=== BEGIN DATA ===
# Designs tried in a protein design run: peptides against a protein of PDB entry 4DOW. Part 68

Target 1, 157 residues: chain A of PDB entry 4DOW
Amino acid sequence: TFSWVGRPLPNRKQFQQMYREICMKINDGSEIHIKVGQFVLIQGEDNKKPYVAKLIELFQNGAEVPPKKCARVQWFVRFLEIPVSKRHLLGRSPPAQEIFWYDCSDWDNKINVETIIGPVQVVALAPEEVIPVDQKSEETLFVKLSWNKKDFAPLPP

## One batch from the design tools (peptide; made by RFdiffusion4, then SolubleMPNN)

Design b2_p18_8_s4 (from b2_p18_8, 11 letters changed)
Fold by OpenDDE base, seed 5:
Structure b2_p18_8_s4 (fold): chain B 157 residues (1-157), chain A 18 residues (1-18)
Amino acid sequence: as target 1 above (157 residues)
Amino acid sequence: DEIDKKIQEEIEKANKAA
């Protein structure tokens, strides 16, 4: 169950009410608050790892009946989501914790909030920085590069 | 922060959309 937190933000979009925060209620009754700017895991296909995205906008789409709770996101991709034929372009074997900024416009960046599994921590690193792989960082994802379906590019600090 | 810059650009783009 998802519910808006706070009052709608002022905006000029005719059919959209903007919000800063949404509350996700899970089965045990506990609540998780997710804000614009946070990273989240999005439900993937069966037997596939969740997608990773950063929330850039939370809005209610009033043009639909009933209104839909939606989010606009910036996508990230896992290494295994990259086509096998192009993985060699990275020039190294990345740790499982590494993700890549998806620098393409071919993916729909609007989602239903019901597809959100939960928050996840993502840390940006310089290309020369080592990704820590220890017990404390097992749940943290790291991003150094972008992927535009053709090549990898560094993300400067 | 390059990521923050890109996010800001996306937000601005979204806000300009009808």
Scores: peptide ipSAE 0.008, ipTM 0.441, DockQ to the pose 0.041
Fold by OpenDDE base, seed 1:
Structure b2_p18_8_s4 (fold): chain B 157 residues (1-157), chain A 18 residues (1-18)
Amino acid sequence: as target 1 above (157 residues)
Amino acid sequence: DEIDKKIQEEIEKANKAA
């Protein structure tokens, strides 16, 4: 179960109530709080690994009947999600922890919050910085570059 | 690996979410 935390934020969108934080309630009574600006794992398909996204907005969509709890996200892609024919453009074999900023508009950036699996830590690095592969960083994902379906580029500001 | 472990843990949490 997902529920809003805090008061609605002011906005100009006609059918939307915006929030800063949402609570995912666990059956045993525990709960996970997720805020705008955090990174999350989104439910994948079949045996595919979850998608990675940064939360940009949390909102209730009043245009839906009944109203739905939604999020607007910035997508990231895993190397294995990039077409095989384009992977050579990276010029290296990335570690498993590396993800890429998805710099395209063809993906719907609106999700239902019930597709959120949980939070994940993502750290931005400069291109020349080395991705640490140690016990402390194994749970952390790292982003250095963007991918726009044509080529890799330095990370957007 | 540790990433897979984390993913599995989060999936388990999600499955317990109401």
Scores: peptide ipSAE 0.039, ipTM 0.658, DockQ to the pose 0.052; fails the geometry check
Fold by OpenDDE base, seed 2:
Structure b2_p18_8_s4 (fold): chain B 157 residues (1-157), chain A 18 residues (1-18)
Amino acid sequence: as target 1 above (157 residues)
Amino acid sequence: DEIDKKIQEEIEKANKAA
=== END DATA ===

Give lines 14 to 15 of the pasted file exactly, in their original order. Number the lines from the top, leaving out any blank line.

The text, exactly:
Amino acid sequence: as target 1 above (157 residues)
Amino acid sequence: DEIDKKIQEEIEKANKAA